It is encouraging to see evidence of such awareness because those questions were culturally avoided in some very profound instances such as lead exposure, cigarette smoking and concussion (and many others). Do not forget that in those instances there was a time when such questions were also condemned as “irrational hysteria”. That does not mean that inhaling soldering fumes shares the same health risks as any of the others, it means that there are many instances of serious health risks that were dismissed as specious until a rational assessment was made.

To be clear, nobody outright mocked the OP, but nobody said, “Those are legitimate questions and I understand why you are concerned”.

If you truly believe that the original post in this thread (or any other post in this thread) represents “irrational hysteria”, then I don't think that you understand the definition of either one of the words.

As for the assessment of risk, I would ask that you consider whether it is “irrational hysteria” to reduce an adverse health effects risk, even a small one, if you could do so easily and conveniently – even if the exact probability of the adverse health effect is unknown. I would also ask those that have boasted about inhaling a lifetime of solder fumes whether you would encourage your children, grandchildren or people who work for you to do the same, if it could be easily mitigated.

To the OP, I say, good questions and I understand your concerns. You might want to do a search on “DIY soldering fume extractor” or just “soldering fume safety”. You may also want to look at relevant information and policy documents from respected sources, such as this one from Lawrence Berkeley National Laboratory (http://www2.lbl.gov/ehs/ih/pdf/safeSolderingFinal.pdf). Additionally, arm yourself with the knowledge in an MSDS for the solder that you use (and any product that you are burning and inhaling).

Of course, you can also look at observational clinical reports concerning such toxicity (e.g., https://onlinelibrary.wiley.com/doi/abs/10.1111/j.1365-2222.1978.tb00441.x https://onlinelibrary.wiley.com/doi/abs/10.1111/j.1365-2222.1972.tb01287.x)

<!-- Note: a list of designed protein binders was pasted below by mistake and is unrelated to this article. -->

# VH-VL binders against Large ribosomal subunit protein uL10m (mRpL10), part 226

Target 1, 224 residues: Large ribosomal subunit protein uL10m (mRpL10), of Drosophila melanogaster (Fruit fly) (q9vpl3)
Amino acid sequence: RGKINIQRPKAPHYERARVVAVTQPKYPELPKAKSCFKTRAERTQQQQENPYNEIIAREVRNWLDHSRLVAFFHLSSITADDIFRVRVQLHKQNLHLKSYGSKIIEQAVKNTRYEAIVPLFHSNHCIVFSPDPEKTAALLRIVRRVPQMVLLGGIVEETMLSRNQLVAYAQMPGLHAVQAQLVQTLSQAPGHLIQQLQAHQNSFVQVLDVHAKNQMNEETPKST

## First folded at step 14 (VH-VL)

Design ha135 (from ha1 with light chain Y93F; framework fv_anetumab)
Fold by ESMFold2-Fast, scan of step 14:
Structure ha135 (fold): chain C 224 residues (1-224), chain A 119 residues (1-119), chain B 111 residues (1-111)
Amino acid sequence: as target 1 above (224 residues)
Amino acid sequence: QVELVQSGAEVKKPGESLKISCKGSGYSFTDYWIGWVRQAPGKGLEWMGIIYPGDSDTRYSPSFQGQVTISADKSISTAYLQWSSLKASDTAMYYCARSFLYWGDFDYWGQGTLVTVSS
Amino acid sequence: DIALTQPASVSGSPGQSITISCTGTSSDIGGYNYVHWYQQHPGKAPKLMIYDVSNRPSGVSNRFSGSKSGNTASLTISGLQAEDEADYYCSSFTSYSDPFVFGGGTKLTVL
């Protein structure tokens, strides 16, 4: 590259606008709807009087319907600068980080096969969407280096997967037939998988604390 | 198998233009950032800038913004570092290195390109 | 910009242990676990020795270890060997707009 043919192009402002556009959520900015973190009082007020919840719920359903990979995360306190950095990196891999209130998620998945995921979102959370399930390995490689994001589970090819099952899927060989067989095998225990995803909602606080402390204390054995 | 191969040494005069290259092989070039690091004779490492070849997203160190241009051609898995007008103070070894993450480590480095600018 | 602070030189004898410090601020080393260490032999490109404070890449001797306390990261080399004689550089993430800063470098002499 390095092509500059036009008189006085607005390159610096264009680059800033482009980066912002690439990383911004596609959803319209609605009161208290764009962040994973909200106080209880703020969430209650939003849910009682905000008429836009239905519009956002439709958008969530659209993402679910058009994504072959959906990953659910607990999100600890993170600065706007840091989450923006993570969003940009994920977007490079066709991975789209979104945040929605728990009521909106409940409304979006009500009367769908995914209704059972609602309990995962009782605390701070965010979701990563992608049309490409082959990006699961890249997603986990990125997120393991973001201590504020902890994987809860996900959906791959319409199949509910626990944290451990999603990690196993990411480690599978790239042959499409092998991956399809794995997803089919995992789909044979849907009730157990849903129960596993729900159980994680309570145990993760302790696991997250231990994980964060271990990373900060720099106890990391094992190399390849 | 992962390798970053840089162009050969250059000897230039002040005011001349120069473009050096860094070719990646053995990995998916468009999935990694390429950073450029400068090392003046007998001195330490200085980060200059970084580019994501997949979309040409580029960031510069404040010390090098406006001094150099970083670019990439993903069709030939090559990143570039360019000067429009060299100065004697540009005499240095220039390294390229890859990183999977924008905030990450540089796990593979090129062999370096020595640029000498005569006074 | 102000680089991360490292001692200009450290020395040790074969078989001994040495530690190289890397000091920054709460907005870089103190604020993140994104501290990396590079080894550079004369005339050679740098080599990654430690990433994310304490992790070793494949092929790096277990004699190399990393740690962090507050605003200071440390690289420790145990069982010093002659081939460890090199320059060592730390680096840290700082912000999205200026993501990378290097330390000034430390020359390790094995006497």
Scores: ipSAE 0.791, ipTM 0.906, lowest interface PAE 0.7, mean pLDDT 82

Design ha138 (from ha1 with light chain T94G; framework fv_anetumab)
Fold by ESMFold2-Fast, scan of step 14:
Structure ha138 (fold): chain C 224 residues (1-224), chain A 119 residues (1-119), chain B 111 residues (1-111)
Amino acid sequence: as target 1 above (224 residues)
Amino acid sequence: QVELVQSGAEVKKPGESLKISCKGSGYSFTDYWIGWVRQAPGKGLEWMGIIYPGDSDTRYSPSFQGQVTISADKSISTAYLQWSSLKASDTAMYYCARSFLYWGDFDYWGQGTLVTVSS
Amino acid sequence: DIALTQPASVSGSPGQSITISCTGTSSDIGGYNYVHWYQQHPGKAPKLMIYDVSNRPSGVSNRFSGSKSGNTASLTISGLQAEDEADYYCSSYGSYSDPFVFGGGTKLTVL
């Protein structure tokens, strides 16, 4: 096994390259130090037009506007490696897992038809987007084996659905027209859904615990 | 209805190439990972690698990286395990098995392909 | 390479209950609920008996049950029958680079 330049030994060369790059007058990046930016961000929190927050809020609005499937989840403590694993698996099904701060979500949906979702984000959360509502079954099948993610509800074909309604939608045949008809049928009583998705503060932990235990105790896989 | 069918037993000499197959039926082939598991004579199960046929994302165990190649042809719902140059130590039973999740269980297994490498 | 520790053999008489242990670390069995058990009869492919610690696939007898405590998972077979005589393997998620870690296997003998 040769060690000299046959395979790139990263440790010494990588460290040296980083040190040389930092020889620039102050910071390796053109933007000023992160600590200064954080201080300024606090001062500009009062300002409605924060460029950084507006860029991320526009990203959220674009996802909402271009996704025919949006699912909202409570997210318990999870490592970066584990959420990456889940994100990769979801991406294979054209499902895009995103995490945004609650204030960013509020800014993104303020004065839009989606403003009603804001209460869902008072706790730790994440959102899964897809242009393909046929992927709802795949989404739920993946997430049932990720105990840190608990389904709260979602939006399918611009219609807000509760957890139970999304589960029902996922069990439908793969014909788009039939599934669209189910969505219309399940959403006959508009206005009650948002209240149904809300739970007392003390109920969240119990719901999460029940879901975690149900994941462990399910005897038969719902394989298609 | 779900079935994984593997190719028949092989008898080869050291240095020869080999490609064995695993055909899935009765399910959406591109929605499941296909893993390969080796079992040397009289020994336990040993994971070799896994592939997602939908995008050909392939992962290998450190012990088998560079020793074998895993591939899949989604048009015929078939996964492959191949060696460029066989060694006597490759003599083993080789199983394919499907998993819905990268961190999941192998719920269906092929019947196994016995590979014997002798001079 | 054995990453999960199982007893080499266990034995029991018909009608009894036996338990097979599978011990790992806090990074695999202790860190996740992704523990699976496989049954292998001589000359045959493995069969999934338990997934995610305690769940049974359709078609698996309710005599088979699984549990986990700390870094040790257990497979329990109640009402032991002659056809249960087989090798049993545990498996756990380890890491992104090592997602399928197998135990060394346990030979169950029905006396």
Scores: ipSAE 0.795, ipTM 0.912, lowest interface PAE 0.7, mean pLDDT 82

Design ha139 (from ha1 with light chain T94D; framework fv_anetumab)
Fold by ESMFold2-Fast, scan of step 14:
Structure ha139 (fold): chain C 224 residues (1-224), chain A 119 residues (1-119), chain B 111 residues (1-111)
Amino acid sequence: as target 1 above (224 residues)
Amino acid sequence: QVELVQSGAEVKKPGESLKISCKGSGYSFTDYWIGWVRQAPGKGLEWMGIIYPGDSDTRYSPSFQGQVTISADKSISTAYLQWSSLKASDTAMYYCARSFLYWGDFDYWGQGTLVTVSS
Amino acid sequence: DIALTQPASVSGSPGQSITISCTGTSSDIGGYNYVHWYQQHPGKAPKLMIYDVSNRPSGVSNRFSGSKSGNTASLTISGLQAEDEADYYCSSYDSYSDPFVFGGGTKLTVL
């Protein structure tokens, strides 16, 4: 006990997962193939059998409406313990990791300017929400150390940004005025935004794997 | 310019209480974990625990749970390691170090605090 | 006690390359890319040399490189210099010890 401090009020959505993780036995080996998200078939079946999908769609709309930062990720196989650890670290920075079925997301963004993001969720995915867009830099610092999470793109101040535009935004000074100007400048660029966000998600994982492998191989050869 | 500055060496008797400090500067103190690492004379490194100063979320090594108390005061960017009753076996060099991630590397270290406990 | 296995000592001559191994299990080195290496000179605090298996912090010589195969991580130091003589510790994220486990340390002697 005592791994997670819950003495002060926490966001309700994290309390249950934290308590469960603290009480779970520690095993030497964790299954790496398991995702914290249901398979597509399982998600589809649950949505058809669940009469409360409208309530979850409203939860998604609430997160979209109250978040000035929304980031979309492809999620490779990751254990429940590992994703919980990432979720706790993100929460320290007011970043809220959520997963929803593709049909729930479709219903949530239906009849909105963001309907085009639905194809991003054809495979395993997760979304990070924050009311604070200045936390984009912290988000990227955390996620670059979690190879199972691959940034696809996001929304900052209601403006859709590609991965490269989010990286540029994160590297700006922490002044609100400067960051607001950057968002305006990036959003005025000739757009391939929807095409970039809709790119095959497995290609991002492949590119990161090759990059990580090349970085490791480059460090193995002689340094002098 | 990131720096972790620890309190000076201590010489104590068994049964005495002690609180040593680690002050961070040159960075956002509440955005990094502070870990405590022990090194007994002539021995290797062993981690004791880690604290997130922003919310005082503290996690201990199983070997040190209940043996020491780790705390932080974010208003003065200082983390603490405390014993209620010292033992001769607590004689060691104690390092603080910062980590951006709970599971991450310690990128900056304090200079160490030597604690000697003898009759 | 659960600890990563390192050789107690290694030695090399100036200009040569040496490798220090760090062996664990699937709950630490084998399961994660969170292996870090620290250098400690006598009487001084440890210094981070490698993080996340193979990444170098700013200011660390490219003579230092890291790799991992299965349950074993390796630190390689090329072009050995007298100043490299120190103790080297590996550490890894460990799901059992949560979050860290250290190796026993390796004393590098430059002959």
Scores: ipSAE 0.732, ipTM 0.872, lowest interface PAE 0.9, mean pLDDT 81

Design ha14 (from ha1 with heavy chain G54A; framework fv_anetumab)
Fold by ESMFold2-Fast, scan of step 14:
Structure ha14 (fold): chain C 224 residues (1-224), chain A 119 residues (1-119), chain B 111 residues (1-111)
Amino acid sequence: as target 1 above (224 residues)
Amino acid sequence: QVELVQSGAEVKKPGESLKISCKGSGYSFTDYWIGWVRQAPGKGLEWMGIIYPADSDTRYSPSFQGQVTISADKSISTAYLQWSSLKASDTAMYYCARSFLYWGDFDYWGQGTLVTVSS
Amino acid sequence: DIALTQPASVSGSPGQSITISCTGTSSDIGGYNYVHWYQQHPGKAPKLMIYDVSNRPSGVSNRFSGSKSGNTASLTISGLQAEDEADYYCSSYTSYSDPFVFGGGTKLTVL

but don’t think that you will be able to find comprehensive random-controlled-clinical trials on these matters, because there are none. Realize too, that the source and substance of the data must be critically evaluated: What the makers of solder-fume-hoods say might be as biased as the lifetime solder inhaler who is still on this side of the ground.

The more good data that you can collect, the better the risk assessment you can make for yourself.

I suppose in the end, one man’s “common sense” is another man's “irrational hysteria”. In the words of Remo Gaggi, ”Look... why take a chance? At least, that's the way I feel about it.”
 

MrChips

Joined Oct 2, 2009
23,089
I do not consider this as "irrational hysteria".
I believe the TS has a valid concern. However, I think the TS and everyone should be aware of the difference between exposure to elemental Pb and ionic Pb. As with any health concern, there are risks in the usage and exposure to everything. One has to analyse the risk factor. In the case of occasional use of rosin-core solder, the potential risk is in inhaling the rosin fumes, not in exposure to elemental lead. If the TS feels more comfortable, then yes, go ahead and use a fume extractor or have increased ventilation while soldering.
 

ian field

Joined Oct 27, 2012
6,539
I do not consider this as "irrational hysteria".
I believe the TS has a valid concern. However, I think the TS and everyone should be aware of the difference between exposure to elemental Pb and ionic Pb. As with any health concern, there are risks in the usage and exposure to everything. One has to analyse the risk factor. In the case of occasional use of rosin-core solder, the potential risk is in inhaling the rosin fumes, not in exposure to elemental lead. If the TS feels more comfortable, then yes, go ahead and use a fume extractor or have increased ventilation while soldering.